Erica Moore - English Literature
After submitting my PhD in November 2011, I was fortunate to acquire teaching hours in the English Department at the University of Glamorgan. I was given the opportunity to present lectures and seminars on 20th-century American literature, a topic related to my thesis. The work was demanding and required quick thinking, planning and reading, but there are many benefits to learning about the realities of your role as a university lecturer in an incremental manner. Hourly-paid lecturing is a transitional career step on the academic ladder and gives one a liveable income, as well as the time to continue developing a research profile. After the arduousness of the PhD, it is pleasant to work in academia, but without the pressures and time constrictions of a full-time post. Once you’ve built up a more impressive range of teaching experiences, and some additional publications or engagements, job applications seem to write themselves.
After my initial stint at Glamorgan, they renewed my contract and I am presently teaching 19th-century American fiction and a writing course for business students, and, next term, a module on the 19th-century novel. I also teach weekly literature seminars at Cardiff Metropolitan University. Similar to the PhD process, hard-work, dedication and maintaining a departmental presence are significant factors in acquiring and maintaining work after being released from the shackles of studentdom. Donning your newly-acquired ‘doctoral’ crown is only a surface gesture that may not even get you noticed.
The PhD process taught me vital skills for the career that I want: communicating orally and in writing to a variety of audiences (students, colleagues, public groups); managing my time and prioritising tasks; and researching and selecting appropriate materials and designing effective learning plans and goals for seminars and lectures. Most importantly, the thesis improved my writing and solidified my research and writing methods.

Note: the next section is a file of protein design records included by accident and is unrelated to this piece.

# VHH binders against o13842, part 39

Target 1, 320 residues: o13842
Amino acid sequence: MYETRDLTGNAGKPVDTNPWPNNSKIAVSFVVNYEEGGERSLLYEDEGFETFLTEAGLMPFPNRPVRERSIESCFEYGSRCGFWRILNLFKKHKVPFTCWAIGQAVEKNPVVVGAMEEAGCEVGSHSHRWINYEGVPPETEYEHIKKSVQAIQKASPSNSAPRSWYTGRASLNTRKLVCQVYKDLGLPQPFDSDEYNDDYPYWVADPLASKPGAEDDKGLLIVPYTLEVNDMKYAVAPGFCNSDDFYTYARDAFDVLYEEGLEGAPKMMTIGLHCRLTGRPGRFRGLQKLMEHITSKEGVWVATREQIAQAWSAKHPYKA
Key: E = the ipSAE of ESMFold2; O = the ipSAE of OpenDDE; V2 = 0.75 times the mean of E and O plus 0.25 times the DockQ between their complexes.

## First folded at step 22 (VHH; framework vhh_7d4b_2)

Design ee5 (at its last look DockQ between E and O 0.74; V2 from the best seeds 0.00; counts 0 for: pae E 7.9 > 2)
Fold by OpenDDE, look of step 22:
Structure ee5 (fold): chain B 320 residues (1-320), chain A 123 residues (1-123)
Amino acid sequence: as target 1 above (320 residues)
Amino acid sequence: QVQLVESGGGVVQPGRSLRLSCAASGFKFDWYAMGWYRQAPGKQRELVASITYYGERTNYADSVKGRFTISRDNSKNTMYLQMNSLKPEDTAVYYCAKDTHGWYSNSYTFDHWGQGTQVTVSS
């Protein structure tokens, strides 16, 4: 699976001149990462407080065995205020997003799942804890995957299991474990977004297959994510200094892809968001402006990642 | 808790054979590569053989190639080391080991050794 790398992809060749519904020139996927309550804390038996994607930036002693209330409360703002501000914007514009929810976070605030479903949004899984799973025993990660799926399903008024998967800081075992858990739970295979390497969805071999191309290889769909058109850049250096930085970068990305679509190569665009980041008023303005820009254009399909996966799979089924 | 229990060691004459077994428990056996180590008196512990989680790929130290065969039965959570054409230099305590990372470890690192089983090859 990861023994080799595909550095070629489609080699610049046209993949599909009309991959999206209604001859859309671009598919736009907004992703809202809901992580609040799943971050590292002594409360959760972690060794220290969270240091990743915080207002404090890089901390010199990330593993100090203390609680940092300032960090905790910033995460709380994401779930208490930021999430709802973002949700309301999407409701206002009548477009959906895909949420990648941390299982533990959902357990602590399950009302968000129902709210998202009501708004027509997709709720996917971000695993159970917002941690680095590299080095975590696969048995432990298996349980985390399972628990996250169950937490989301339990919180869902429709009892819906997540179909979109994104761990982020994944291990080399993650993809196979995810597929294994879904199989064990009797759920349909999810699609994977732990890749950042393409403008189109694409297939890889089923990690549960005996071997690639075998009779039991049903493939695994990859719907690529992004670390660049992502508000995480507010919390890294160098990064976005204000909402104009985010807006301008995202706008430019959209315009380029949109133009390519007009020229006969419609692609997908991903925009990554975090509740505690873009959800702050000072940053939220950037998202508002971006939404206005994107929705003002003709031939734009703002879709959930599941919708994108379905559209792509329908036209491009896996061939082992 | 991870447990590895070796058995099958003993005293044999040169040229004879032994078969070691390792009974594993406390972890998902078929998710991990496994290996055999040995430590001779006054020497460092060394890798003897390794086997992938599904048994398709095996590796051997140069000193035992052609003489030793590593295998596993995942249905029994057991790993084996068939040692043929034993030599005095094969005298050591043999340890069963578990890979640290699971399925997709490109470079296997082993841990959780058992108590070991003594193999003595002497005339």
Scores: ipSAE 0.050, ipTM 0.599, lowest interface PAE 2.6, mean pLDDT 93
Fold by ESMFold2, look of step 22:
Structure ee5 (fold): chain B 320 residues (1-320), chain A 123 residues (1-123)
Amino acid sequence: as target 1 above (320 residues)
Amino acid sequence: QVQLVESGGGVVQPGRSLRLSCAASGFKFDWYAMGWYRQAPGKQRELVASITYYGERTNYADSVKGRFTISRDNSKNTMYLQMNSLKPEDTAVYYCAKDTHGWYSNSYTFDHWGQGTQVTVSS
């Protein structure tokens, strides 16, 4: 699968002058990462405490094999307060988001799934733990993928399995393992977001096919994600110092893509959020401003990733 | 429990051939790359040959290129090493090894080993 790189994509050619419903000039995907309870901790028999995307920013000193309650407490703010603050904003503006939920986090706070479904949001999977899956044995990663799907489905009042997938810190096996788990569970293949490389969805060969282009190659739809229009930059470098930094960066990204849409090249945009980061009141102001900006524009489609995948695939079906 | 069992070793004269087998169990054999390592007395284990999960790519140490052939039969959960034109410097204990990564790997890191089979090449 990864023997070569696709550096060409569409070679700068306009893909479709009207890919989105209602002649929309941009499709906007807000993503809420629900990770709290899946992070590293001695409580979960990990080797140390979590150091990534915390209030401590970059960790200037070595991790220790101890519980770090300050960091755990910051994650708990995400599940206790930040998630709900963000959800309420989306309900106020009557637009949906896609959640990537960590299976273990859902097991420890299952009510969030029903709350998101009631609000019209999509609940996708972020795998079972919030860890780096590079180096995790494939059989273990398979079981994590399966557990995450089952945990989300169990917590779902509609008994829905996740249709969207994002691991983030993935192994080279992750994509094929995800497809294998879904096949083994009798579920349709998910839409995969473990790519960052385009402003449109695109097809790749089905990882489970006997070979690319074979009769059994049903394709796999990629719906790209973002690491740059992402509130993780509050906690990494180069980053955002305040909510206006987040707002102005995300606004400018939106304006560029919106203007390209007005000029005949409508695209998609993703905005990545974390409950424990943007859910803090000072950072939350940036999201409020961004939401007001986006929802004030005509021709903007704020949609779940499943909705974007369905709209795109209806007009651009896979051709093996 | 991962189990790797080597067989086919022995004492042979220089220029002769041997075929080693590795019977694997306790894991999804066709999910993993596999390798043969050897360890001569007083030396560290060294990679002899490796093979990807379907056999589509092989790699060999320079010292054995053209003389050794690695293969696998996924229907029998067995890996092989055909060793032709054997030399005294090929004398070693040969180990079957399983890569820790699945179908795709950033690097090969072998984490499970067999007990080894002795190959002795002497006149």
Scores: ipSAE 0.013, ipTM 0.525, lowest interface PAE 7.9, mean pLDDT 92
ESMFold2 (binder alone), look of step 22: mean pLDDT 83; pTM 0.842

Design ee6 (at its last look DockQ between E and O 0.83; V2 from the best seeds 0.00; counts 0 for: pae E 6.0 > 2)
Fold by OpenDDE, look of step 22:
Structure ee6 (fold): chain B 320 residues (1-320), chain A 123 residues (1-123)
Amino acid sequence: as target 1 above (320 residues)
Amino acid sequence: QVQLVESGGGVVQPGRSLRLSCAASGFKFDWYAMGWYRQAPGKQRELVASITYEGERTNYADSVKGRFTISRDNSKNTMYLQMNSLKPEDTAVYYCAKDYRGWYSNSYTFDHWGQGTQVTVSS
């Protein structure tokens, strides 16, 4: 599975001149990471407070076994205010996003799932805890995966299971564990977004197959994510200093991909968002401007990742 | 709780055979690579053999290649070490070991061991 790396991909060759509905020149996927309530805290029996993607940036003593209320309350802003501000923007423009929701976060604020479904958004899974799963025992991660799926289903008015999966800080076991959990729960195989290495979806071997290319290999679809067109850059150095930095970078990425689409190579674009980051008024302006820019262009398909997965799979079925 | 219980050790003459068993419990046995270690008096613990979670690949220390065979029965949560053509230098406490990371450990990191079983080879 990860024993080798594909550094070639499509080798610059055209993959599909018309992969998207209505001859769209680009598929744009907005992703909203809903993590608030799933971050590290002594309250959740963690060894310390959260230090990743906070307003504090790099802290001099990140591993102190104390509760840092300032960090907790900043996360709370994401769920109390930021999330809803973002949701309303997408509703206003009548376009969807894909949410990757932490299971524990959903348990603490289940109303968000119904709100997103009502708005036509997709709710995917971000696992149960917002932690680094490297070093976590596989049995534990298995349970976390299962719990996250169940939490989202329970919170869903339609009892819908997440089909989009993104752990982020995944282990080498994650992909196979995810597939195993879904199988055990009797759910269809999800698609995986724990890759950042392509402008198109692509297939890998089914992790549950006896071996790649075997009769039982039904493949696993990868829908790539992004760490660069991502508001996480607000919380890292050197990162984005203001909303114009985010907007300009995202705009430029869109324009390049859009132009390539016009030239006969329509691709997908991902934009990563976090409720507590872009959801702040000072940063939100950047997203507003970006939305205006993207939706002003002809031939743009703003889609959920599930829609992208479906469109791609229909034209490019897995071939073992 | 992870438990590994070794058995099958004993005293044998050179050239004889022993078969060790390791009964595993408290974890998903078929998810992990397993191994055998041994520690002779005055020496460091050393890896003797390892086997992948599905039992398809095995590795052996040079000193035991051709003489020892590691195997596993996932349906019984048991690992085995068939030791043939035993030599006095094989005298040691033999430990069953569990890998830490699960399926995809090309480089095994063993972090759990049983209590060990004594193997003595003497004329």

Rhys Tranter - English Literature
There are many reasons why people decide to pursue an MA or PhD. For some, it might be a lifelong ambition, for others it could be something new – a welcome change. I think that for me it was a combination of the two, and choosing a place to start was a difficult choice. So, why did I choose Cardiff University? For a start, let’s make no bones about it, Cardiff University boasts excellent research resources: it offers a wealth of archival materials, great libraries, and a strong research faculty. In other words, it offers the kinds of qualities you generally read about in leaflets and brochures like this one. But, for me, the greatest thing about Cardiff is its sense of community. Staff are friendly and helpful, researchers are excellent guides happy to challenge and encourage you, and fellow students become friends that are enthusiastic and supportive. I have found that the research facilities here have given me a strong foundation for my work, but the support of Cardiff University’s research community has given me the confidence to turn my interests into more than just a hobby.
Ben Saunders - Centre for Language and Communication Research
I completed my PhD at the Centre for Language and Communication Research in March of this year, researching the experiences of young adults with chronic illness, using Discourse Analysis.
Throughout the four years of my PhD I found CLCR to be an extremely supportive, friendly and intellectually stimulating environment. Both the academic and administrative staff are very encouraging and willing to help at all times. The department provides a very friendly, relaxed atmosphere in which to work, and I was also lucky enough to make many lasting friends during my time there.
In addition to the support I received in writing my PhD, there were many opportunities for me to participate in other activities within the school. I was able to teach undergraduate seminars, which was an enjoyable and rewarding experience, and I arranged and ran a postgraduate seminar series within the department, where other postgraduates, staff members and outside speakers would come and talk about their research.
The PhD supervision I received was excellent. My supervisors are eminent researchers in their field and helped me in many ways to develop my ideas and research skills, giving me support and advice in both academic and pastoral matters.
I am currently working as a research assistant at the University of York on a project about people who have suffered serious brain injuries. I am very much enjoying this new role and I hope to continue a career in academia in the future.
Daisy Seabourne - Philosophy
Undertaking a part-time PhD in philosophy at Cardiff University has enabled me to combine work with study. Choosing the part-time option has given me all the benefits of the facilities and teaching at Cardiff whilst continuing with my career. I work in the public sector and my employer recognises the benefits that postgraduate study will bring to me as an employee but also to the organisation as a whole. They allow me time to attend training provided by the Graduate Centre, as well as seminars and meetings with my supervisor and this support has been invaluable. Study at Cardiff University has opened up new opportunities for me and, although it’s hard work, is proving to be an incredibly fulfilling experience.